Scalability has been all the rage since the cloud made horizontal scaling easy. No longer do we have to order parts, lease colo space or rack servers. Instead there is an infinite supply of Virtual Machines out there we can rent at the press of a button. Because of this there is a tendency to start development with an architecture that will scale well horizontally. My entire career has been during the post AWS period. Pre-mature optimization is the root of all evil, but make sure to create a stateless service so we can scale it up later when its slow.
Its interesting to look at examples of projects that did not focus on scaling horizontally.
For example we have stackexchange’s public numbers on their performance.
They claim that they handle up to 450 requests/s on 9 servers. From the infographic it looks like these are 1U or 2U servers with 64GB of RAM and although its unspecified I’m guessing they have 12-24 physical cores per machine.
These machines have around 10 times as much RAM as the VMs my team runs in production and probably over 10x the cpu performance. They handle more traffic per server with lower CPU utilization. A rough estimate from these numbers is that the stackexchange .NET service is 2.5x to 10x as performant as my Java service. That could just be the bare metal vs Virtual Machine cost since our stack has significantly less CPU.
You might think that stackexchange is operating at an absurdly low CPU utilization at 5%, but I haven’t seen anyone operating cloud servers above 20% utilization with a sample size of 4 companies.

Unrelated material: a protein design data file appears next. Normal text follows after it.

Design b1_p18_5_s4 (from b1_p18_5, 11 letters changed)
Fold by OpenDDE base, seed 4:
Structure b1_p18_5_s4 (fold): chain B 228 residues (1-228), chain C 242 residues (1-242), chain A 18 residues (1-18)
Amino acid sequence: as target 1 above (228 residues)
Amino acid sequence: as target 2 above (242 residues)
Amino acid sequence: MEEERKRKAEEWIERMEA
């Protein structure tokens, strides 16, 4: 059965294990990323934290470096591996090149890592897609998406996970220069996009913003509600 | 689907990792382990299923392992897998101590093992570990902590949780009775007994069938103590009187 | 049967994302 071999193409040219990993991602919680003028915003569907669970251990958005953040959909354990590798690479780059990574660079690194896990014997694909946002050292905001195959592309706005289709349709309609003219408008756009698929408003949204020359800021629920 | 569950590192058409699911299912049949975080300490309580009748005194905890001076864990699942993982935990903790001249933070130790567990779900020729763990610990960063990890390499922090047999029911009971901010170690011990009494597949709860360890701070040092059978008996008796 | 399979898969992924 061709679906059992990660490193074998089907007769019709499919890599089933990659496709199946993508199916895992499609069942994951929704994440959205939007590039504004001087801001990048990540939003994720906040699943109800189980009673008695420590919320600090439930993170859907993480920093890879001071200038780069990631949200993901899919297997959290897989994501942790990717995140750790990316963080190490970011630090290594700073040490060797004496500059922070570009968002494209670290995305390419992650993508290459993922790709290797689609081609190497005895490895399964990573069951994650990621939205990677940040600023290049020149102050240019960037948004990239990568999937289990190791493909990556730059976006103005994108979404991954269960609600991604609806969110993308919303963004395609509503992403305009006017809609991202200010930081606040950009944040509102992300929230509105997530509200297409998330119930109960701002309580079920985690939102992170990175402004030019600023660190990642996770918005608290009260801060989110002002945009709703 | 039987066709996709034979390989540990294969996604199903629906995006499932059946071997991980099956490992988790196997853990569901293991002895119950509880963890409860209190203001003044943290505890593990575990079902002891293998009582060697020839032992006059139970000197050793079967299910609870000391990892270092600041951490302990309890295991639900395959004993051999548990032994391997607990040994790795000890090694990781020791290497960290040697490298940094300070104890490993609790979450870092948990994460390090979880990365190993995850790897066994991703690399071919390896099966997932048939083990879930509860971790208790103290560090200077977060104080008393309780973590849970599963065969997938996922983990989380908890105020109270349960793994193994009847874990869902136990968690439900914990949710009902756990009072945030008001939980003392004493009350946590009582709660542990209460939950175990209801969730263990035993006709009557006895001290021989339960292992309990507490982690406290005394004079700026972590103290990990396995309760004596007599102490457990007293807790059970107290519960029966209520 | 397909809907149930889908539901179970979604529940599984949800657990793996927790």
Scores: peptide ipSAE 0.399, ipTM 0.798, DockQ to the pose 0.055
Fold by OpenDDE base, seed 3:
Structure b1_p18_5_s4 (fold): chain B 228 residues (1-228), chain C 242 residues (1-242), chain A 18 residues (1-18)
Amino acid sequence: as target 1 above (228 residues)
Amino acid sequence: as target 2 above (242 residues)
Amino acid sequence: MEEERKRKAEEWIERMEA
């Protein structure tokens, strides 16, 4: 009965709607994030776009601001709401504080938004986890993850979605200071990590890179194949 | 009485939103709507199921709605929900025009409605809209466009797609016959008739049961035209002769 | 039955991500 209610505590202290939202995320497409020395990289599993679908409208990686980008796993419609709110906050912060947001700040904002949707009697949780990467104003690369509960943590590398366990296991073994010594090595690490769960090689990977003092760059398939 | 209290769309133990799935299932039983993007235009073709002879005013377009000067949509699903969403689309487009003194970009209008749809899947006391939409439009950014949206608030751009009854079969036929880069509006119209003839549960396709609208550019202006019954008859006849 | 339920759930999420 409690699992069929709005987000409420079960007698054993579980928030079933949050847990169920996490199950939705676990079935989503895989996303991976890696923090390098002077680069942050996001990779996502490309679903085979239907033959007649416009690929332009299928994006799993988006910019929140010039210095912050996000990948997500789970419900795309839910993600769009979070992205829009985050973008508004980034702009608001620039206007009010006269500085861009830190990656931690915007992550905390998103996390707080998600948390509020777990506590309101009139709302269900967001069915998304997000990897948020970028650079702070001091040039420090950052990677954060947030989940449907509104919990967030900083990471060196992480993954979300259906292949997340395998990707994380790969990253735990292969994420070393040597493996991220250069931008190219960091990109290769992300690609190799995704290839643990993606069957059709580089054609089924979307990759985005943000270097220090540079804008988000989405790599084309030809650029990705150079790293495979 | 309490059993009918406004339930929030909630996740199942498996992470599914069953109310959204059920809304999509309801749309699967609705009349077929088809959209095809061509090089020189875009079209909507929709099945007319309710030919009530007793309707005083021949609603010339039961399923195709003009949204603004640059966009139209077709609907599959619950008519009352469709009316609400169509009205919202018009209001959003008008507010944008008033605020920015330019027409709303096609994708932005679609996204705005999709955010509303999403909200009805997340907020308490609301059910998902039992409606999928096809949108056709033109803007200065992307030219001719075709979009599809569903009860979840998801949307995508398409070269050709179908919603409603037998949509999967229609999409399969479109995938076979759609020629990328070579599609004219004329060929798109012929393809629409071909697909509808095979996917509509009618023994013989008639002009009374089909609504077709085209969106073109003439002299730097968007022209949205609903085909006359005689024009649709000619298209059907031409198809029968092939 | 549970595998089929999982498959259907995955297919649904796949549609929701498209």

This study was done comparing single threaded performance on a modern CPU vs distributed big data algorithms.
Single thread outperformed distributed big data computations on many (most?) problems.
They found that optimized single threaded code outperformed distributed code in the datasets they tested. Admittedly, not all datasets will fit on a single machine. But we have to remember a single machine can now have over a TB of RAM and 100s or more TB of SSD. Single threaded performance is clocking over 5GHZ now. A single server can handle all your big data needs until your dataset exceeds dozens of Terabytes.
I’m working on learning awk to experiment in this area. It is a relatively simple domain specific language for text processing and formatting.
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